To be allowed to conduct research using samples covered by Swedish biobank legislation, a biobank agreement is needed. The legislation covers human biology samples taken within health and medical care that are traceable to individual sample providers.
Biobank samples are taken for healthcare, diagnostics or treatment purposes, or for clinical research, and can consist of anything from fluids such as blood, serum, plasma and saliva, to faeces samples and tissue samples, such as biopsies, tumours and organs.
The legislation does not cover samples that are intended for research, analysed within 6 months of the sampling occasion and destroyed straight after the analysis. This exception applies for studies approved by the Swedish Ethical Review Authority after 1 January 2019, but does not apply if samples are collected for a biobank or used for any purpose other than that they were taken for. Approval from the Swedish Ethical Review Authority is always required when biological samples are collected for research, whether or not they are covered by the biobank legislation. If you are unsure whether samples in a study are covered by the biobank legislation, please contact the region’s biobank coordinator or a regional biobank centre for advice.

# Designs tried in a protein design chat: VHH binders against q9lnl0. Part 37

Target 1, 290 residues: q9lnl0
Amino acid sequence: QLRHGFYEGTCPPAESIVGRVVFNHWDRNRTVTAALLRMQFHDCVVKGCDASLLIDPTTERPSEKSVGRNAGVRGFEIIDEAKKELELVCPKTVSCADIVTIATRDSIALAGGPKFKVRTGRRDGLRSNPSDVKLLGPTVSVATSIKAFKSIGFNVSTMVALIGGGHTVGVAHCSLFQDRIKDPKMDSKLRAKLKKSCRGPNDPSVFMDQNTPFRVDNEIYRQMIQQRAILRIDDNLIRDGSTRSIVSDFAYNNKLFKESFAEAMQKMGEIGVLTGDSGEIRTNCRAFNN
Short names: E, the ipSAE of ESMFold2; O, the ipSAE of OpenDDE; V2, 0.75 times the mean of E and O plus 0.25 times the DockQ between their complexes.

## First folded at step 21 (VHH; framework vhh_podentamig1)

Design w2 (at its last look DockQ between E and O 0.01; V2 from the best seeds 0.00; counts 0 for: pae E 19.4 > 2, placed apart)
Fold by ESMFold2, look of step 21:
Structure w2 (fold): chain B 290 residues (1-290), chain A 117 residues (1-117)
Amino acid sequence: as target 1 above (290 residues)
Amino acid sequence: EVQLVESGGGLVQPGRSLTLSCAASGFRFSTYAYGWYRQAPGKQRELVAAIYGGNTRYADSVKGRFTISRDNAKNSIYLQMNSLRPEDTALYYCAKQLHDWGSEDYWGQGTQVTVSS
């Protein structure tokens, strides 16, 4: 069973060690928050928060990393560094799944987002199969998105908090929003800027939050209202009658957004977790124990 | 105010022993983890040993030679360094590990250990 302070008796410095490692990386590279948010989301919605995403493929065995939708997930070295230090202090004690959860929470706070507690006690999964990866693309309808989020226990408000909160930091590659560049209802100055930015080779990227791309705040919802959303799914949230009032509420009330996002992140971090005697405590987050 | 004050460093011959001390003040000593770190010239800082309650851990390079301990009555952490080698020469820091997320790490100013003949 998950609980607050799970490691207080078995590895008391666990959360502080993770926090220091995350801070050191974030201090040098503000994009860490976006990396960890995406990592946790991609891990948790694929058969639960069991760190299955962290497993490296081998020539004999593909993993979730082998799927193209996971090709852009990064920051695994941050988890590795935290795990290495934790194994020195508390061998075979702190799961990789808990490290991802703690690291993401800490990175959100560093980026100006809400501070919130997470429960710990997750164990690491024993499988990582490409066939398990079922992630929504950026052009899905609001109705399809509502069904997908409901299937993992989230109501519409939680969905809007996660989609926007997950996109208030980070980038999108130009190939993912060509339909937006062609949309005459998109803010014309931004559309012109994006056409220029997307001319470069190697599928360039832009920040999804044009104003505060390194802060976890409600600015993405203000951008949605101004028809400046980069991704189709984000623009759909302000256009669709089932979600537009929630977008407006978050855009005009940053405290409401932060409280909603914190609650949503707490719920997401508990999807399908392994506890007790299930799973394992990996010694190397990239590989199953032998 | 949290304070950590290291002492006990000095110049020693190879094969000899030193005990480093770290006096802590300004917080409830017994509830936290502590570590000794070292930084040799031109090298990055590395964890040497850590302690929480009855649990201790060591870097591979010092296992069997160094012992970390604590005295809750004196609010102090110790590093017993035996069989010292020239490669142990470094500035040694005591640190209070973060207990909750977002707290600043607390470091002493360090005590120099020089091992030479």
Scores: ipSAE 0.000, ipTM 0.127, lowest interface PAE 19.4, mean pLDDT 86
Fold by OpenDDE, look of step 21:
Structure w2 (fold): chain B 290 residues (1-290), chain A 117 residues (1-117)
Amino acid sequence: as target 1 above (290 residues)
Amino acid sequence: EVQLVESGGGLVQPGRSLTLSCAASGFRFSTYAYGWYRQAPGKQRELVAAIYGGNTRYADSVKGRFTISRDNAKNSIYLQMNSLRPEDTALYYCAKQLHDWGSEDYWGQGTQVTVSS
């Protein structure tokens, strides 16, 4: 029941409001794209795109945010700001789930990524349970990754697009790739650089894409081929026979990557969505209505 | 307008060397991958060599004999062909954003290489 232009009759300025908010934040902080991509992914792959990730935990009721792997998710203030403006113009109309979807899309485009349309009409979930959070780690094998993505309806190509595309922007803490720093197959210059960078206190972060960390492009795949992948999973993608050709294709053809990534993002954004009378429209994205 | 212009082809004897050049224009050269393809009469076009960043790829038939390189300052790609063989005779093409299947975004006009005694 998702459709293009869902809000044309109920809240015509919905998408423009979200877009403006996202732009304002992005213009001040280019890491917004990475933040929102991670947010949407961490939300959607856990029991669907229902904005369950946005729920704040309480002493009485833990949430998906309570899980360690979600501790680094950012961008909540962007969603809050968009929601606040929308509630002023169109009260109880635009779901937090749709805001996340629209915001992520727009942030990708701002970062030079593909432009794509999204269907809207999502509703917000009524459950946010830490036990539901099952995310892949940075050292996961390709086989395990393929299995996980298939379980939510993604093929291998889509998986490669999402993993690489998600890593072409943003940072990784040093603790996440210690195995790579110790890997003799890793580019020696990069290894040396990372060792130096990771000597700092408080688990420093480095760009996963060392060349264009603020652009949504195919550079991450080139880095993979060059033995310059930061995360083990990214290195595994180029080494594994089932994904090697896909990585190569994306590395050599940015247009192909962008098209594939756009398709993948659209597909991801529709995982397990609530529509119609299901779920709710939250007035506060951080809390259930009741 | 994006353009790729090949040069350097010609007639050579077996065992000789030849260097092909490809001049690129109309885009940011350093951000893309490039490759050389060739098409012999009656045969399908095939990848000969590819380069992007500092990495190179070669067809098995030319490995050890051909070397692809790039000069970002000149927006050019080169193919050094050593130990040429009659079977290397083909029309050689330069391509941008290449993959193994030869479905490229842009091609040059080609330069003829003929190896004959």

If samples are sent for analysis, a Material Transfer Agreement (MTA) is required. An agreement shall be in place whether or not samples are covered by the biobank legislation, but may be part of another agreement with corresponding content, for example between a sponsor and a central laboratory.
The biobank application shall be sent to the region’s biobank coordinator or to a regional biobank centre for review and approval. You can also contact these for advice in conjunction with a biobank application, or for tips on how to design the research subject information and the parts of the ethical review concerned with biological samples. The university hospitals also have centres for collaboration between universities and regions that can provide targeted support to research.
The Biobank Sweden website has up-to-date information about biobanking and links to current resources for biobank services. It also has a Biobank Guide, as well as forms and instructions for biobank applications.
Finding out what applies for handling of personal data
The General Data Protection Regulation (EU) 2016/679 regulates whether and how personal data may be handled for research purposes. The legal entity that handles the personal data in its operation and who decides on what data is to be handled, and what the data shall be used for is responsible for the handling of personal data (personal data controller).
Before starting your clinical study, you should find out what applies for handling of personal data within your organisation. If there is a personal data officer, this is a suitable person to contact.
Information about the handling of personal data is available on the Swedish Data Protection Authority’s website.
Registering your study before the study begins
All clinical medicine studies must be registered in a publicly accessible database before the study begins. All applications for medicine studies to the Medical Products Agency are also registered with the European study database EudraCT. The European Medicines Agency (EMA) is responsible for EudraCT. In USA, the Federal Drug Association (FDA) has the equivalent requirements for registration and result reporting of medicine studies, and there the studies are registered in the database clinicaltrials.gov .